The movement to delete elements from society because people either disagree with or are offended, familiarly referred to as “cancel culture” has officially kicked into high gear.
From LEGO to your favorite cartoons and hit TV shows like Cops and Live PD, and classic movies such as Gone With the Wind, it seems nothing is safe.
Here’s a quick look at a few of the more eye-opening staples under fire from cancel culture.
According to Deadline, the popular and long-running TV series Cops has been cancelled:
Cops‘ six-year run on Paramount Network and its predecessor has come to an end. Pulled last week in the aftermath of George Floyd’s death, the series will not be coming back.
“Cops is not on the Paramount Network and we don’t have any current or future plans for it to return,” a Paramount Network spokesperson said in a statement to Deadline.
Perhaps more confusingly A&E’s decision to suspend their hit TV series Live PD while they consider whether or not to return it at all.
A&E on June 5 pulled last weekend’s episodes of its hit docuseries Live PD amid continued nationwide protests over Floyd’s death. The network still is evaluating the right time to bring it back, though a return this weekend appears unlikely at the moment.
It’s confusing because Live PD features police doing their work in real time. There is no editing or “copaganda” (pro-police TV propaganda — yes, that’s an actual phrase) resulting in an unfiltered, real look at how police operate. If anything, anti-police protesters would want more of this type of programming because it shines a brighter light on policing and helps people understand what is happening. If police are “hunting” any particular type of person on a day to day basis, we should see this play out on the screen.
LEGO also announced it will be pulling certain playsets from the shelves, including police sets and the White House.
This week, LEGO announced it would stop advertising certain playsets and is asking its retailers to do the same. According to Toy Book, a letter from Rakuten Linkshare on behalf of LEGO stated, “In light of recent events, LEGO has requested the below products to be removed from sites and any marketing ASAP,” listing 31 sets that depicted scenes with police, firefighters, and the White House.
Looney Tunes are also seeing some major changes as Elmer Fudd and Yosemite Sam will no longer carry guns.
Elmer Fudd and Yosemite Sam are sporting different looks in the “Looney Tunes Cartoons” that launched on the new streaming service HBO Max.While their outfits remain the same, both will no longer be carrying guns.The cartoons will still have plenty of sticks of Acme dynamite and cartoon violence, but Fudd will no longer carry his oversized hunting rifle and Sam won’t have his pistols.”We’re not doing guns,” executive producer and showrunner Peter Browngardt said in an interview with The New York Times.
Merriam Webster, after receiving a letter from a 22-year-old student, has decided to change the definition of racism:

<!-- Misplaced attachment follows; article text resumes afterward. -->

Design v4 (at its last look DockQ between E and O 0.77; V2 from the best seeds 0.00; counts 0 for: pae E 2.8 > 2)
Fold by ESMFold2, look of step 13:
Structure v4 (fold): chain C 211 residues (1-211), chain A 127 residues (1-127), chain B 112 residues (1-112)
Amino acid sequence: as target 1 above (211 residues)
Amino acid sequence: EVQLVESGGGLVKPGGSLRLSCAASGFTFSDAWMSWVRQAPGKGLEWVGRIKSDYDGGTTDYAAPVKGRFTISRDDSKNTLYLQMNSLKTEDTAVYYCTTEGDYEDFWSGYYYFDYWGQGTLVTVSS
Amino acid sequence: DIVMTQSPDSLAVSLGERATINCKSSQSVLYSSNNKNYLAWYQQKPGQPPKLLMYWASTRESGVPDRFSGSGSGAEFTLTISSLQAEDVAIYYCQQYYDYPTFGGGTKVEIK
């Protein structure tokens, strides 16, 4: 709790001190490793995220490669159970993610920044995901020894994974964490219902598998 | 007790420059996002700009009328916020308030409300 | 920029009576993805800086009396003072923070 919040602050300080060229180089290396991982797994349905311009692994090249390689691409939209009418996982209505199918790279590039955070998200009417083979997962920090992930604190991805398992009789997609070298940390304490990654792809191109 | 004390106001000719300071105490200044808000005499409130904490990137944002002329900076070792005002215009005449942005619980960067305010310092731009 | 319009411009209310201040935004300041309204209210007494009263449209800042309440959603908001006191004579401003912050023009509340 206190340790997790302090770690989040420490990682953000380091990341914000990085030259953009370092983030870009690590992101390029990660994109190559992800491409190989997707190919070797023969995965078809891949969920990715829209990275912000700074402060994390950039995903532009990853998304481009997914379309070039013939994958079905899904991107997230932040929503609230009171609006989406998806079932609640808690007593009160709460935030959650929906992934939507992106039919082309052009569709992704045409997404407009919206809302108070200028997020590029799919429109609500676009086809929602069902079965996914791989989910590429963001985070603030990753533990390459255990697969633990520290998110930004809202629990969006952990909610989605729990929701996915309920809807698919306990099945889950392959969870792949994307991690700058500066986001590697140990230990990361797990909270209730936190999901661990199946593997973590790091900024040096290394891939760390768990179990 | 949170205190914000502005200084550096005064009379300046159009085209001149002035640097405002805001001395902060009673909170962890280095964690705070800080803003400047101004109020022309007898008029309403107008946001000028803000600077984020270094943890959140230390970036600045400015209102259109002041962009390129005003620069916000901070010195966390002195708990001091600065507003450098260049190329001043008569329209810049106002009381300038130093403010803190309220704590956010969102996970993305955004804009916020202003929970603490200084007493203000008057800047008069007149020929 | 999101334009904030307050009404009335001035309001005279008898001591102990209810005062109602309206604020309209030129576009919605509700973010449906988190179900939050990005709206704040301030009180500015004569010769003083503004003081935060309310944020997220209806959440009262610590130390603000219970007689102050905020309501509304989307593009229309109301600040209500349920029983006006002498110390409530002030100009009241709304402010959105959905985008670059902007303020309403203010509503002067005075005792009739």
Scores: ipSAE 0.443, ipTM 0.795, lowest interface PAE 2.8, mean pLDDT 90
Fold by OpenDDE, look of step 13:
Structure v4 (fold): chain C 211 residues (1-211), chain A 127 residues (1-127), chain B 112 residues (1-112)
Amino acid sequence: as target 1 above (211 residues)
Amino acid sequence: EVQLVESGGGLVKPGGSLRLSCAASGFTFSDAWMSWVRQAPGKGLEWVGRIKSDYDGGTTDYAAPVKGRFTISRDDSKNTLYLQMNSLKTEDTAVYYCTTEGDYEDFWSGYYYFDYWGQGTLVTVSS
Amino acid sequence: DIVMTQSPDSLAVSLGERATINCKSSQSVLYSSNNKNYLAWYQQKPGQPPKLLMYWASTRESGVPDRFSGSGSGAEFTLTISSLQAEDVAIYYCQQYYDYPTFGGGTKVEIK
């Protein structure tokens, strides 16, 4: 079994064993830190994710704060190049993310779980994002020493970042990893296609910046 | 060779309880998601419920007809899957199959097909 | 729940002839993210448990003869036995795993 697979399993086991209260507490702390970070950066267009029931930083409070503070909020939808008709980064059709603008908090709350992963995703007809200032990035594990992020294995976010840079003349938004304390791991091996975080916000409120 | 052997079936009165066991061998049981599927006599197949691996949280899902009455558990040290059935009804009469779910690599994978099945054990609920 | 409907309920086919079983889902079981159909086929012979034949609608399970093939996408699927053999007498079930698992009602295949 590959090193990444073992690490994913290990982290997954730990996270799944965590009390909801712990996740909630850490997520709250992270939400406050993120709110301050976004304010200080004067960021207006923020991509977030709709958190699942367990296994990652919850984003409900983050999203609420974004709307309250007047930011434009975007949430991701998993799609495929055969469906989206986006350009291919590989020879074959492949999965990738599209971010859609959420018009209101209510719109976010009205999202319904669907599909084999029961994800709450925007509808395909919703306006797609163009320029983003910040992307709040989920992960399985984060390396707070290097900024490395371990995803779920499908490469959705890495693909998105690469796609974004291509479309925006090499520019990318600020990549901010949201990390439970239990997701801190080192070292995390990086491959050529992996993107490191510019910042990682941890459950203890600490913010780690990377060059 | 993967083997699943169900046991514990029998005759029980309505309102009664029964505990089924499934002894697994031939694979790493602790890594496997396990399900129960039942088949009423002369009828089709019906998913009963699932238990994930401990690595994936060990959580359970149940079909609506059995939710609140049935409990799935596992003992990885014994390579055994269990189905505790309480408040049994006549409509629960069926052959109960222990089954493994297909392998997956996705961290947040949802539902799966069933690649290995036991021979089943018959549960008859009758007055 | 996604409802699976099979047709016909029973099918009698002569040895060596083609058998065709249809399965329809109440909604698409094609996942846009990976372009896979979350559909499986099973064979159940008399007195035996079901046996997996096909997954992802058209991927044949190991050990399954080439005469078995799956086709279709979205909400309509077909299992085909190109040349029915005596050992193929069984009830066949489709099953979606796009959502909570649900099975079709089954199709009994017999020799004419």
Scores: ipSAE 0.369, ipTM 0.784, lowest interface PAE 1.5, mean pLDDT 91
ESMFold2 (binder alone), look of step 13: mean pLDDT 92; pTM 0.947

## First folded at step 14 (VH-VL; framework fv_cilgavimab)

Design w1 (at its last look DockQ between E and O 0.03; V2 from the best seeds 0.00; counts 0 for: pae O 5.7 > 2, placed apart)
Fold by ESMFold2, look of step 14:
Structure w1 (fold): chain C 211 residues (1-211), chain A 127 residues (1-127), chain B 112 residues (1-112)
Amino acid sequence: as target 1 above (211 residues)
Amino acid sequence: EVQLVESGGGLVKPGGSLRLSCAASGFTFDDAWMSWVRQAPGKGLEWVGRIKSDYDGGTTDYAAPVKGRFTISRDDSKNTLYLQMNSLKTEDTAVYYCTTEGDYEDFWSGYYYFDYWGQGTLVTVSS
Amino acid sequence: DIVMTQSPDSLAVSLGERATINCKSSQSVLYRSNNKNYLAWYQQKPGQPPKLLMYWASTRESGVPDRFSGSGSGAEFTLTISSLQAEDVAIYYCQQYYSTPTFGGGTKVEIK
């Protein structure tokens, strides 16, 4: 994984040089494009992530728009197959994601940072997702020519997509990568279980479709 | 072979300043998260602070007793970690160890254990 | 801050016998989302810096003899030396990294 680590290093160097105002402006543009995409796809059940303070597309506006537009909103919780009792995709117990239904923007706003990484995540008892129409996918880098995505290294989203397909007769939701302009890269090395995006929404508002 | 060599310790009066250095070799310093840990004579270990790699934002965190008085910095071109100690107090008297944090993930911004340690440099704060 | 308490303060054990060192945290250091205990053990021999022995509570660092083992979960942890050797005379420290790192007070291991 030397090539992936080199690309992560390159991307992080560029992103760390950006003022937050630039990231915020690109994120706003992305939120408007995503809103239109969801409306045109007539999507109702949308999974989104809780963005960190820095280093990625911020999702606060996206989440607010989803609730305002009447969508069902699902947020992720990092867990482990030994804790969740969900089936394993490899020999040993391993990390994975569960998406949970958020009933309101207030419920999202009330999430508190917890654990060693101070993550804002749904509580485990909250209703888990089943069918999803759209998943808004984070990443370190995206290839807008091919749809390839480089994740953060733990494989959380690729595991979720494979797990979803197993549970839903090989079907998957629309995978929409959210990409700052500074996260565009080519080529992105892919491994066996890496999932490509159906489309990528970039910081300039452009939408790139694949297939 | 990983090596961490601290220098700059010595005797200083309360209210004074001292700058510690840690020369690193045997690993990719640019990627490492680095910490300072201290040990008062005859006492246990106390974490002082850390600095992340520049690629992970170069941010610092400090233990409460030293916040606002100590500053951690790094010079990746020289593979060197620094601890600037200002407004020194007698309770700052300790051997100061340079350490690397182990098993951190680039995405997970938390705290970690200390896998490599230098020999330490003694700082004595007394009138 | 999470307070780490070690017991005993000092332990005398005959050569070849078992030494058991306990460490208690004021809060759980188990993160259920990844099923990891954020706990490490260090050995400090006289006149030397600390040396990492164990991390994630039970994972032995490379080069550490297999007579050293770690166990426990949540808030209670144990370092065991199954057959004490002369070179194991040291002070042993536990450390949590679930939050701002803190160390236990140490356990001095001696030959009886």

Because of the letter, the definition will now be updated to include “systemic oppression” in addition to the standard definition.
“I basically told them that they need to include that there’s a systematic oppression upon a group of people. It’s not just, ‘Oh, I don’t like someone.”
After sending an email expressing her concerns, Ms Mitchum engaged in a back and forth conversation with Merriam-Webster, before being informed that the entry would be revised.
The classic movie Gone With the Wind was removed from HBO Max:
According to the New York Times, any TV depiction of police as goofy, lovable or in any way positive has been described as “copaganda” and activists will seek to have it canceled, edited out, deleted, or otherwise censored and removed.
That includes Paw Patrol. From the Times, responding to several tweets semi-mockingly calling for it to end:
It’s a joke, but it’s also not. As the protests against racist police violence enter their third week, the charges are mounting against fictional cops, too. Even big-hearted cartoon police dogs — or maybe especially big-hearted cartoon police dogs — are on notice.
They went on to explain “copaganda”:
Cops are not just television stars; they are television’s biggest stars. Crime shows are TV’s most popular genre, now making up more than 60 percent of prime-time programming on the big four broadcast networks. The tropes of the genre are so predictable that a whole workplace sitcom, “Brooklyn Nine-Nine,” is layered atop them. “A police station was a shortcut,” Dan Goor, the show’s co-creator, has said, “because people are very aware of how police television works. You know instantly who the good guys are and who the bad guys are.”
That shortcut now feels like a cheat: After images of a very special episode where Terry Crews is racially profiled were passed around as evidence of responsible police TV, others marked the show as “copaganda.”
Even on television, the good guys are not always so good. In a recent report, the racial justice organization Color of Change assessed depictions of the police across television and found that modern cop shows “make heroes out of people who violate our rights.” Many of them, it argued, show the good guys committing more violations than the bad guys, making police misbehavior feel “relatable, forgivable, acceptable and ultimately good.”
It’s a troubling time in our society when anything and anyone can be “canceled” at any moment. There is no room for grace, no room for mercy, no room for any kind of solidarity whatsoever. It’s agree or be cancelled.
Be praying for our country as it navigates this highly divisive time!